Nile Special is Uganda’s most admired brew
Uganda’s Nile Special has been recognized as the most admired Ugandan brand in the alcoholic beverages’ category in Africa, as well as one of the top 10 brands doing good for people, society, and the environment in the country. The accolades were announced during the 13th edition of the Brand Africa Awards held at Golden Tulip Canaan Hotel, Kampala this week.
The Brand Africa Awards aim at recognizing and awarding the most admired brands across the African continent. The awards are based on a survey and rankings conducted by Geopoll, Kantar and Brand Leadership in Uganda, as part of the pan-Africa research across 32 African countries in the continent.
“This recognition is to the team that ensures Nile Special has that consistently refreshing taste over the years, the team in the trade that ensures a Nile Special is within reach for our consumers and the Ugandan farmers growing quality ingredients for our beer as well as the consumers who consistently choose Nile Special,” said Emmanuel Njuki, the Head of Legal and Corporate Affairs at Nile Breweries Limited (NBL) as he accepted the award.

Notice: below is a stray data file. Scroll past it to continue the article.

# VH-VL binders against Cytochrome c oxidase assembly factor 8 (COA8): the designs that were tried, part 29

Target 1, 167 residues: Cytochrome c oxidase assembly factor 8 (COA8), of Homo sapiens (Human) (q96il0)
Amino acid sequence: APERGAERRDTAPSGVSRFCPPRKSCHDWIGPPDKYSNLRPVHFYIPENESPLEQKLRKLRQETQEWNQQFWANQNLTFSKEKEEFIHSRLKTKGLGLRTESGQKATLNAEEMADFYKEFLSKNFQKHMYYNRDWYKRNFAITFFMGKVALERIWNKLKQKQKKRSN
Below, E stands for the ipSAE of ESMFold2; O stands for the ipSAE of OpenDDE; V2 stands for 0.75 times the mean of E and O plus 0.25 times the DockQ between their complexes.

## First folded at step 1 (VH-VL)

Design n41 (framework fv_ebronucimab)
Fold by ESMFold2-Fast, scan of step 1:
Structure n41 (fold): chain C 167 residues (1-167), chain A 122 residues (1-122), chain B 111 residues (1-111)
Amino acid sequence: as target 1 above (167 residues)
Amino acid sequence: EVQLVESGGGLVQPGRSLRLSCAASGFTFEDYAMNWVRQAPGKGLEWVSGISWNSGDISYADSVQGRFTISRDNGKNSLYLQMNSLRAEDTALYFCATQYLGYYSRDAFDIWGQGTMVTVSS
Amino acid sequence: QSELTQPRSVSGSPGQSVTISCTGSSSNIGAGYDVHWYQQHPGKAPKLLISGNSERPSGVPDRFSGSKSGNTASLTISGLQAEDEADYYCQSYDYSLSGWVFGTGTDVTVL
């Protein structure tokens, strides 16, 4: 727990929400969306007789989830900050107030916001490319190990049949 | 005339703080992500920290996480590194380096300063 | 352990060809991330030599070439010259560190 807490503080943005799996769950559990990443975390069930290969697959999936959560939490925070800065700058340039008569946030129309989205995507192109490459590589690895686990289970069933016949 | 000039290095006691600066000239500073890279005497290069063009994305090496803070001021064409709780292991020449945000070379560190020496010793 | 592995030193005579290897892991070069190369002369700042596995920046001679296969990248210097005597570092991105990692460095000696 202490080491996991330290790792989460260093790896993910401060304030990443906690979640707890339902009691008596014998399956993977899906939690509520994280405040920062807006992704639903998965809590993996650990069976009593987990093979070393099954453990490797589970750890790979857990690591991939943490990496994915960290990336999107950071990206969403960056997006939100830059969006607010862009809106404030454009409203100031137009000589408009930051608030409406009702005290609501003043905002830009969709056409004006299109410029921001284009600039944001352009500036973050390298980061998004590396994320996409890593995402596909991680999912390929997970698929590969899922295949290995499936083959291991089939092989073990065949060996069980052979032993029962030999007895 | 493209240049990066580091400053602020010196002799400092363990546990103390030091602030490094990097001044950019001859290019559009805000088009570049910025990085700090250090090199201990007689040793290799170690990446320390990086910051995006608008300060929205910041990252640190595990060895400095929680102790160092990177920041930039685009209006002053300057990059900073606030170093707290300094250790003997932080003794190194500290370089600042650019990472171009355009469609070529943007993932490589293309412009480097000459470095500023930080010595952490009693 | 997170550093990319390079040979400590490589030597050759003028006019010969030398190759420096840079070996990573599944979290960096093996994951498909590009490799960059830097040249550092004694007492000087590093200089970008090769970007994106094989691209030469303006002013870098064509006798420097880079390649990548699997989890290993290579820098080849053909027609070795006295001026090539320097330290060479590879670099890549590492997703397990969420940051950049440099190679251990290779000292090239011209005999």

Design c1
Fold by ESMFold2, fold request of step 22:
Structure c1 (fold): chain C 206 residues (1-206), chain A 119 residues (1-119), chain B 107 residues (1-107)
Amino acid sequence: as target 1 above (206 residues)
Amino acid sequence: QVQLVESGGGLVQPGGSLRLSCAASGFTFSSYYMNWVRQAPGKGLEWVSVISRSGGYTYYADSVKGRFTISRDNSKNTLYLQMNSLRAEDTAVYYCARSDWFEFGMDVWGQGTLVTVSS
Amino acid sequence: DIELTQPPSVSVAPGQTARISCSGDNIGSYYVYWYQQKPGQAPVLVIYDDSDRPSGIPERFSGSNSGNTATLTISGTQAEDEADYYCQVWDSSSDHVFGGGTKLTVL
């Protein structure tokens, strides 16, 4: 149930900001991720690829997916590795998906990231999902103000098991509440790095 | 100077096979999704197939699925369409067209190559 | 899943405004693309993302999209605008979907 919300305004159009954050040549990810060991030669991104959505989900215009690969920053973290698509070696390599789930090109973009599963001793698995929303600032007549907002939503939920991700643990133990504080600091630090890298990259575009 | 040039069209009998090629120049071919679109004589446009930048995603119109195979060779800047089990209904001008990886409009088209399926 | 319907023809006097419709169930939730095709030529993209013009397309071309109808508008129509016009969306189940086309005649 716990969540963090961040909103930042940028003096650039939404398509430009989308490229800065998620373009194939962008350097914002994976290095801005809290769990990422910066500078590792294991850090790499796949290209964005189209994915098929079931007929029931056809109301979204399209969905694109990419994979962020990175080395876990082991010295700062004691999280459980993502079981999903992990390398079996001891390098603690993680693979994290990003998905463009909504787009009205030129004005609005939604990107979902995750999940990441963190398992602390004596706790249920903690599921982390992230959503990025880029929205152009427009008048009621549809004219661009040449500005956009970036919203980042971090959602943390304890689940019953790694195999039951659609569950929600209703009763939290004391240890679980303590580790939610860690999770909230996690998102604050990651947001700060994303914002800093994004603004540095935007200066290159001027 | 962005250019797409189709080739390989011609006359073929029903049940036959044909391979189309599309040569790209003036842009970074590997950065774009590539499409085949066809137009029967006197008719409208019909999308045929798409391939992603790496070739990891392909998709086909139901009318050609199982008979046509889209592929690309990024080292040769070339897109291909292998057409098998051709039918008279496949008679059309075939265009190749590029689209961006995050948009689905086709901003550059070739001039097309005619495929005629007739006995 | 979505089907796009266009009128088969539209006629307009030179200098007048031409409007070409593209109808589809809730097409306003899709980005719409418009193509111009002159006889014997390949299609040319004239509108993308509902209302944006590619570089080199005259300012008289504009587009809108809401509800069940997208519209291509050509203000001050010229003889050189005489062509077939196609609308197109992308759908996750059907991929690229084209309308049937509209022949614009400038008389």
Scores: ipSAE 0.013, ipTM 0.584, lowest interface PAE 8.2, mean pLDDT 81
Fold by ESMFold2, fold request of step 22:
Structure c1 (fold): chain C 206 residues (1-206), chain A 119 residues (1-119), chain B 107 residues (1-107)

Nile Breweries uses homegrown barley, sorghum, maize and cassava to brew its beers. Currently, the brewer has contracted 25,000 farmers (15,000 for barley and 10,000 for sorghum) in Northern, Eastern and South-Western Uganda, from whom it purchases produce worth UGX 109.3 billion a year.
“This recognition is a testament to the effort from our farmers in growing high-quality local ingredients,” Njuki added saying, “100pc of our raw material is locally produced. Our intention is to support local farmers in Uganda by creating a ready market for their produce. Our agriculture sustainability goal is to have 100pc of our direct farmers skilled, connected and financially empowered by 2025.”
Joseph Kanyamunyu the Managing Director Publics Africa, said the awards are aimed at “stirring brand consciousness among company owners, and a constant reminder to them to always improve their products and services because consumers are now their watchdogs.”